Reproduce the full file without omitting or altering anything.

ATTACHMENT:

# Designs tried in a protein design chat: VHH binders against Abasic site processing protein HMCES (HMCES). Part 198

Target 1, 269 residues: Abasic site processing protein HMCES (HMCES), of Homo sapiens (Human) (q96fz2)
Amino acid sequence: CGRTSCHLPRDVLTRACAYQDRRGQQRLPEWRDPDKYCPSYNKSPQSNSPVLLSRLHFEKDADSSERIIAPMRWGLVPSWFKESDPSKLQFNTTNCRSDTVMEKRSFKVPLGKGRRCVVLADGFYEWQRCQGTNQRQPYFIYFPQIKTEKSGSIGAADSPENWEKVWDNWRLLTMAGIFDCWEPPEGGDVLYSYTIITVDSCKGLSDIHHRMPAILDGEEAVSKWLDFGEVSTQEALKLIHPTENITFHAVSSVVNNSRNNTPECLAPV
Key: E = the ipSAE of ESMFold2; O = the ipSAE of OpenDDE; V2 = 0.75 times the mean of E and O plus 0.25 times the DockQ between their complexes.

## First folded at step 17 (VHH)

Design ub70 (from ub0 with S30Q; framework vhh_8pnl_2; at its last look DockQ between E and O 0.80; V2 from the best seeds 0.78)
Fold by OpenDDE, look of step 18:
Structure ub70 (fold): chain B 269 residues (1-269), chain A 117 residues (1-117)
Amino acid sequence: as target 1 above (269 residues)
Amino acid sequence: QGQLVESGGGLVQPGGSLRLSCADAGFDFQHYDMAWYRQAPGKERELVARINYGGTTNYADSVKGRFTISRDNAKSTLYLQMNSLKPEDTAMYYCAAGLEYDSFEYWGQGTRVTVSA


# Designs tried in a protein design chat: VHH binders against Abasic site processing protein HMCES (HMCES). Part 198

Target 1, 269 residues: Abasic site processing protein HMCES (HMCES), of Homo sapiens (Human) (q96fz2)
Amino acid sequence: CGRTSCHLPRDVLTRACAYQDRRGQQRLPEWRDPDKYCPSYNKSPQSNSPVLLSRLHFEKDADSSERIIAPMRWGLVPSWFKESDPSKLQFNTTNCRSDTVMEKRSFKVPLGKGRRCVVLADGFYEWQRCQGTNQRQPYFIYFPQIKTEKSGSIGAADSPENWEKVWDNWRLLTMAGIFDCWEPPEGGDVLYSYTIITVDSCKGLSDIHHRMPAILDGEEAVSKWLDFGEVSTQEALKLIHPTENITFHAVSSVVNNSRNNTPECLAPV
Key: E = the ipSAE of ESMFold2; O = the ipSAE of OpenDDE; V2 = 0.75 times the mean of E and O plus 0.25 times the DockQ between their complexes.

## First folded at step 17 (VHH)

Design ub70 (from ub0 with S30Q; framework vhh_8pnl_2; at its last look DockQ between E and O 0.80; V2 from the best seeds 0.78)
Fold by OpenDDE, look of step 18:
Structure ub70 (fold): chain B 269 residues (1-269), chain A 117 residues (1-117)
Amino acid sequence: as target 1 above (269 residues)
Amino acid sequence: QGQLVESGGGLVQPGGSLRLSCADAGFDFQHYDMAWYRQAPGKERELVARINYGGTTNYADSVKGRFTISRDNAKSTLYLQMNSLKPEDTAMYYCAAGLEYDSFEYWGQGTRVTVSA